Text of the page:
Re-ordering political ties in the Persian Gulf

Developing Just Leadership

Waseem Shehzad

Ramadan 17, 1418 1998-01-16

World

by Waseem Shehzad (World, Crescent International Vol. 26, No. 22, Ramadan, 1418)

Arab regimes on the western shores of the Persian Gulf are taking their first tentative steps towards normalising relations with Iran. The recent summit of the Organisation of Islamic Conference in Tehran (December 9-11) helped ease regional tensions but given their unrepresentative character, the Arab rulers live in constant fear for survival.

This was reflected in the eighteenth summit of the Gulf Cooperation Council (GCC) which concluded in Kuwait on December 23. Excitement about a ‘new era’ in relations with Iran overshadowed several decisions the Arab rulers took pertaining to security.

The GCC (Bahrain, Kuwait, Oman, Qatar, Saudi Arabia and the United Arab Emirates - UAE) heads approved an $88 million radar network that will link their air warning systems as well as a $70 million secure fibre-optic communications system. The former will be supplied by Hughes Space Communications International of the US while the latter by Sweden’s Ericsson. The sums involved though small compared with amounts generally spent on defence, reflect their continuing concern about security and long-term survival.

The host, Shaikh Jaber al-Ahmed al-Sabah of Kuwait was jittery about Iraq’s continuing defiance of UN resolutions and was in no mood to forgive the enfante terrible of the Middle East, Saddam Husain, for invading and occupying his shaikhdom in August 1990. But there was also unease about the continuing presence of US forces in the region.

The Americans are like the guest who came for breakfast and stayed till christmas. They appear in no mood to leave, having entrenched themselves not only in Kuwait but also in Bahrain where they have a major naval base, as well as in Saudi Arabia. There more than 50,000 US military personnel in the region. Additionally, the 50-ship armada prowling the Persian Gulf has another 15,000 personnel onboard.

The bulk of the cost of US military presence is borne by the regimes. It is this reality that has finally dawned on the Arab rulers: they are being taken for a ride. Uncle Sam is a difficult customer to satisfy. He not only insists on selling them military equipment, which their armies cannot use, but also wants them to pay for unwelcome US military presence there - at a price tag $50 billion annually.

Uncle Sam’s excessive demands have bankrupted many of these regimes. It is Washington which dictates over-production of oil to keep the price artificially low (the Saudis are the most obliging in this respect) and charges exorbitant prices for military hardware as well as the personnel sent to ‘train’ armies of the GCC States.

The US has deliberately created fear among rulers about Iran’s revolutionary government as well as kept the Iraqi issue alive by provocative moves through the UN. In league with Britain, the US keeps the Persian Gulf a zone of instability.

While the Arab regimes are mired in their own border disputes - their artificial nature was bound to create such problems - the west has amplified the dispute over the three islands in the Persian Gulf between Iran and Sharjah (part of the UAE ). The Kuwait-Iraq border dispute which exploded into full-scale war is one source of conflict, but there are others as well. Qatar has a border dispute with both Saudi Arabia and Bahrain. Thus, there are several potential trouble spots and no shortage of trouble-makers.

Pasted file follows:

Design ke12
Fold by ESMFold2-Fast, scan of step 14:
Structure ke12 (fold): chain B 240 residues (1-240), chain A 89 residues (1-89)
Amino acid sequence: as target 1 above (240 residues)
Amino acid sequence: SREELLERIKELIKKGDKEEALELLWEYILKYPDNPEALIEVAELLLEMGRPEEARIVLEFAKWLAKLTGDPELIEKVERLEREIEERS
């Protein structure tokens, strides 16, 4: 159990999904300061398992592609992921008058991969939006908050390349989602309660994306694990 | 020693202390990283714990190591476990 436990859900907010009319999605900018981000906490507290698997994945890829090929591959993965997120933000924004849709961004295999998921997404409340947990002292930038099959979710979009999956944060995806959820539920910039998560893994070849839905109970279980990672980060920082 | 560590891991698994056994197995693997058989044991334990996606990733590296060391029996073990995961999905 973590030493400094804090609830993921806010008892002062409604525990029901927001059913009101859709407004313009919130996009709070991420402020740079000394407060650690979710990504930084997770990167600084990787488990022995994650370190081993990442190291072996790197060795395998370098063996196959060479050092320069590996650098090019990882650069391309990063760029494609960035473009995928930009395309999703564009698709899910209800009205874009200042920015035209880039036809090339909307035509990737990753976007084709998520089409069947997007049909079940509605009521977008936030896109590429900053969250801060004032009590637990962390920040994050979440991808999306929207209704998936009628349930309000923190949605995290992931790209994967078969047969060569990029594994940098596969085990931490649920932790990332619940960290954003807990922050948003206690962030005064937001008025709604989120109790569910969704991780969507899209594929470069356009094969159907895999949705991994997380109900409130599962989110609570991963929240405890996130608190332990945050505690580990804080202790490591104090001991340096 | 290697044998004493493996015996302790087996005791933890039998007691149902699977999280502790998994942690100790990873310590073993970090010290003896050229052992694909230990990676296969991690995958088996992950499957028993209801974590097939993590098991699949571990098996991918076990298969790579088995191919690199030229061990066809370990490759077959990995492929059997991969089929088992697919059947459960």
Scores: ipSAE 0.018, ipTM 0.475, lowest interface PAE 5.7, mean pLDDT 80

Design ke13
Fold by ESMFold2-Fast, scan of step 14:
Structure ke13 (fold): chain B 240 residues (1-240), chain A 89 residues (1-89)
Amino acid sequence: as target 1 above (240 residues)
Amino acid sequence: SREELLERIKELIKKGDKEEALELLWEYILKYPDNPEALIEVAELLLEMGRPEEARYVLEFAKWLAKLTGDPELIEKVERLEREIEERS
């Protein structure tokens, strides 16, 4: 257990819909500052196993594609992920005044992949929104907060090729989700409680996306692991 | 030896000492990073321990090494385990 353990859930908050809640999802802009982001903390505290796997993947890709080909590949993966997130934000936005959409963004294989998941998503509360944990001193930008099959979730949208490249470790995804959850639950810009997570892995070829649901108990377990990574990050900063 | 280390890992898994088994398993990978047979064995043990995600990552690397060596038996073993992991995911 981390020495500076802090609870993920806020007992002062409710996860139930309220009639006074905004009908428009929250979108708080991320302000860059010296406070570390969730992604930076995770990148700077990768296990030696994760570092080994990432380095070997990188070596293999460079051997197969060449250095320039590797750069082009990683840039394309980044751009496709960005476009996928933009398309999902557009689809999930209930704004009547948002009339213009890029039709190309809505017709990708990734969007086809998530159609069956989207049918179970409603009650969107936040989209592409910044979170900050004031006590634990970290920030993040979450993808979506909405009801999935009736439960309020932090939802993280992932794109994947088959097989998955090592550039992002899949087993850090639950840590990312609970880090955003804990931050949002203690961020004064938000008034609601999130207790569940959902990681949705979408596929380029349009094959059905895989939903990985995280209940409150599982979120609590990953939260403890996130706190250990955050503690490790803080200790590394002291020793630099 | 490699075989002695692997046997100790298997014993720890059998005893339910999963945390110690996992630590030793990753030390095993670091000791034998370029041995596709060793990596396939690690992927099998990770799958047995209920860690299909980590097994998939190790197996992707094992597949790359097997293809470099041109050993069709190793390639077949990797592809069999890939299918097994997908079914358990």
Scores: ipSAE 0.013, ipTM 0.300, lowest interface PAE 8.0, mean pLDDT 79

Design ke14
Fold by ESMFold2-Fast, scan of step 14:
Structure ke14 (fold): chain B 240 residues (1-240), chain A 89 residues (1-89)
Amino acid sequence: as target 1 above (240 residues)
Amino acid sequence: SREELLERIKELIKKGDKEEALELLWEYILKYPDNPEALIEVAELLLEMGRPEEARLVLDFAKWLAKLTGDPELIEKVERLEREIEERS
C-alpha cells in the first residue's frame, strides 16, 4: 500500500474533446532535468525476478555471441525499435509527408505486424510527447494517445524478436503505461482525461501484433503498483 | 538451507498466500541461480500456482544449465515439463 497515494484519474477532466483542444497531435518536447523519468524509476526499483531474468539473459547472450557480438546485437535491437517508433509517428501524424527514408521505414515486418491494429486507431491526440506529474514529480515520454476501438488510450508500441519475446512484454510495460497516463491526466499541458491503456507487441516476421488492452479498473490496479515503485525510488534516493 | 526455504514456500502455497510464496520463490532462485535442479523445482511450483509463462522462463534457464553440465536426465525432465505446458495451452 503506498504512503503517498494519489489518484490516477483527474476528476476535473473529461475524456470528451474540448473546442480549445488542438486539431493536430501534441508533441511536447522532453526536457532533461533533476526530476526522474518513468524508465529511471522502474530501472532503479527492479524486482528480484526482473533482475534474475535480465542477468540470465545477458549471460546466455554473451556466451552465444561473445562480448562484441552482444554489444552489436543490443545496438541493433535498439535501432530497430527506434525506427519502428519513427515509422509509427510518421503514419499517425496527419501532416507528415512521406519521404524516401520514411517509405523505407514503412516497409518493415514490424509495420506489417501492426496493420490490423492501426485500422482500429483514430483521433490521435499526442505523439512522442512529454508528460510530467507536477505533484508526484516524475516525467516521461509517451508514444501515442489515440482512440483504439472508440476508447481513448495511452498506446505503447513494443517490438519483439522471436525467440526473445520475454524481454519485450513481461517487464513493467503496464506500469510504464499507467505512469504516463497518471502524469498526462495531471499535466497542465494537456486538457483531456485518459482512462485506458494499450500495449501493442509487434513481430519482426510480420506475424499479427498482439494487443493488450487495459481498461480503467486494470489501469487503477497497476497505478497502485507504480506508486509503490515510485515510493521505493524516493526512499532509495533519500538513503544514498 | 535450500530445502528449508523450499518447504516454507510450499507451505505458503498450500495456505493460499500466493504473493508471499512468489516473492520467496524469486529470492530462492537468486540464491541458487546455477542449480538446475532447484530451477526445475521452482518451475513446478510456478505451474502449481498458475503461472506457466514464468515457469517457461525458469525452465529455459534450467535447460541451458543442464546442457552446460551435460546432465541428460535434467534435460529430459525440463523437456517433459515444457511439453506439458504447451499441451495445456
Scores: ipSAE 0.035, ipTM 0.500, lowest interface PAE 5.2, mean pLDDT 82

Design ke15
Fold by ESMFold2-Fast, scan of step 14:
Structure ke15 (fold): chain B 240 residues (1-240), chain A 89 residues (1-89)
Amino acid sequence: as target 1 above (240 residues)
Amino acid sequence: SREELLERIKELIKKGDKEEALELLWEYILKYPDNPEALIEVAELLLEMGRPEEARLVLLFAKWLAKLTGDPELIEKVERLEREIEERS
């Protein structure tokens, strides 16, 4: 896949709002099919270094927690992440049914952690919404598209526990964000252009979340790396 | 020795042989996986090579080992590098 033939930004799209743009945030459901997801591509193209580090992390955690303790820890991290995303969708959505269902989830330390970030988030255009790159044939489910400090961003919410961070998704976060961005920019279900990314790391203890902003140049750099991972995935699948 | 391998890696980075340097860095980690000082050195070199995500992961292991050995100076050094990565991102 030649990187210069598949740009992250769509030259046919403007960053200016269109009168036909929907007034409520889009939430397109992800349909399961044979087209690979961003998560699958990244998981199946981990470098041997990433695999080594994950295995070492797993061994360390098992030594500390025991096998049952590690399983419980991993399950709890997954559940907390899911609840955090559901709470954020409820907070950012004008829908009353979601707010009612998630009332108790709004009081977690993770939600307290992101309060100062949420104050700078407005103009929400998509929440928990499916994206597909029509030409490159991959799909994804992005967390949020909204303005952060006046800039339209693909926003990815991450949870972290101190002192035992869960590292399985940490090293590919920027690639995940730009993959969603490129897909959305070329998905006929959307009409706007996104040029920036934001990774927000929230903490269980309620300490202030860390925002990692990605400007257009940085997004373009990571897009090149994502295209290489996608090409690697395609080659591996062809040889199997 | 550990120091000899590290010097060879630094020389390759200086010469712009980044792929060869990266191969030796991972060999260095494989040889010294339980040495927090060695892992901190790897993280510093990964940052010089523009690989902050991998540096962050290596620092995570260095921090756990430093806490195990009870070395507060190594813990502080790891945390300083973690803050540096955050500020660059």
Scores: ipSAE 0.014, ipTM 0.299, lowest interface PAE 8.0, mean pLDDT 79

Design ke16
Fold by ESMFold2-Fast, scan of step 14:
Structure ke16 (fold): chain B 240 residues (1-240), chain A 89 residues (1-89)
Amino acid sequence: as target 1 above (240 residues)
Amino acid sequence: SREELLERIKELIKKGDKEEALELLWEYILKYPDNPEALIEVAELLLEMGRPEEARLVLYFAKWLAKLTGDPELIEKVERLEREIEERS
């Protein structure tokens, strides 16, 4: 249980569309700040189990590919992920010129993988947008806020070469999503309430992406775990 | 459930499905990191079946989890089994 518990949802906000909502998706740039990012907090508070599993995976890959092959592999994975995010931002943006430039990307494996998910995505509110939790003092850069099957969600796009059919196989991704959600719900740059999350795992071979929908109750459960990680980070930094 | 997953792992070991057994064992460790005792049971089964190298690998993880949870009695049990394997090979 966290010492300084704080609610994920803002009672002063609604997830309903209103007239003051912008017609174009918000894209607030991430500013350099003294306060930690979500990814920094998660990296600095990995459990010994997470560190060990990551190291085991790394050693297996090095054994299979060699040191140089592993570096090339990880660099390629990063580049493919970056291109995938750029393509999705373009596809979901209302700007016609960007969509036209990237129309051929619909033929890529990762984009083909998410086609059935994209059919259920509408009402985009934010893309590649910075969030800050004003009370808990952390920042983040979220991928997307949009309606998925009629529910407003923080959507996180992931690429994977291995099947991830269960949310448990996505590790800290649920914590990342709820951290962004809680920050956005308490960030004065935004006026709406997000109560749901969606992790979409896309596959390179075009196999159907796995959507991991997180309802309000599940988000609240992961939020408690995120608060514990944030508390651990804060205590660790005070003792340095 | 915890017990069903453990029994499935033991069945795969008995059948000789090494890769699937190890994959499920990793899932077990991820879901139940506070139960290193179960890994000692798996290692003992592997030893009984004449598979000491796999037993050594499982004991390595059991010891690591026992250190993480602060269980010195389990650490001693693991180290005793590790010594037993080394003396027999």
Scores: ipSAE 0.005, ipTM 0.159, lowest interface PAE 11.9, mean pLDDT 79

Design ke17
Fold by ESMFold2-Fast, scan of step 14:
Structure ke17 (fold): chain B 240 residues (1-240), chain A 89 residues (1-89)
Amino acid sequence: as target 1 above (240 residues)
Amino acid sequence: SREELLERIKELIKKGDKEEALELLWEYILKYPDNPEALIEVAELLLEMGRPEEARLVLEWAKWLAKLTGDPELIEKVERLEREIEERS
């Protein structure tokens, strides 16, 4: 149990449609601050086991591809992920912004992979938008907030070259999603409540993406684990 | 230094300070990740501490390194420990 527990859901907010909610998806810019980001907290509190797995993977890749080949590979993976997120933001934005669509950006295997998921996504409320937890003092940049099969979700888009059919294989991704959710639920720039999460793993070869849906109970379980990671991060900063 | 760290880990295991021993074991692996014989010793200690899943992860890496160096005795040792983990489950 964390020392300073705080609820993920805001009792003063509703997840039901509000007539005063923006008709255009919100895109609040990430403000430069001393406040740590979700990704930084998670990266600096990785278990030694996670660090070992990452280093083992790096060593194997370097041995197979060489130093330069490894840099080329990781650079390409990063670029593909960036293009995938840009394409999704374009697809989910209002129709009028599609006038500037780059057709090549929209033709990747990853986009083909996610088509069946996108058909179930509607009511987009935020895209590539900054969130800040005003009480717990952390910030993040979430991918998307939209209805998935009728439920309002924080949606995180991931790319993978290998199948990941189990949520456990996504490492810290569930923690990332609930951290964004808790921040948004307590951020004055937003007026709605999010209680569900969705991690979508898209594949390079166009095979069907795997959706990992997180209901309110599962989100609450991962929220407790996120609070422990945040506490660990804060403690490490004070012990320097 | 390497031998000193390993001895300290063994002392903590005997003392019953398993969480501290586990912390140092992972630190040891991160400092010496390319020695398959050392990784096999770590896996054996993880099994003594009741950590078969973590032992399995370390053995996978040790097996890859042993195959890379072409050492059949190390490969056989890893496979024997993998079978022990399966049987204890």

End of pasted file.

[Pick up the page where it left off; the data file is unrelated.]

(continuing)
But the expression of a desire by the GCC to improve ties with Iran is important because it could mark the beginning of a new pattern of relations. Seen against this backdrop, the overtures to Tehran assume new significance. There is a growing realization in many Arab capitals that the US is mainly responsible for strained relations with Iran. If the trend catches on and a thrust towards normalization is created, this would change the direction of politics in the region. The implications of this for the US would be far-reaching.

So far Washington has successfully manipulated regional tensions to promote its own interests in the Middle East. Once these countries reorder their ties, US influence in the region would decline. That, however, is a long way off.

These countries are facing a serious financial crunch, running budget deficits despite earning nearly $70 billion in oil revenues annually. They have thought of a novel way to overcome this. Taking a leaf out of Uncle Sam’s tactics, they have urged Japan to invest in their countries. Out of Tokyo’s worldwide investment of $386 billion, only a fraction - $3.5 billion - is invested in the GCC States.

Japan has balked at the suggestion even if two-way trade between them peaked at $37.5 billion in 1996. It has argued that GCC countries improve laws on financial transparency and ease curbs on foreign investment, something these States are slow to implement.

Instead, GCC members have offered to ensure long-term, secure crude supplies for their Japanese clients in return for technological

assistance. ‘We supply Japan with more than 70 percent of its oil needs and the level is set to increase in the near future. We believe it is Japan’s duty to assist us in building an industrial base to diversify our sources of income,’ said one banking official in Bahrain.

They would not dare make the same demand of the US which has brought them to the verge of bankruptcy in the first place.

Muslimedia: January 16-31, 1998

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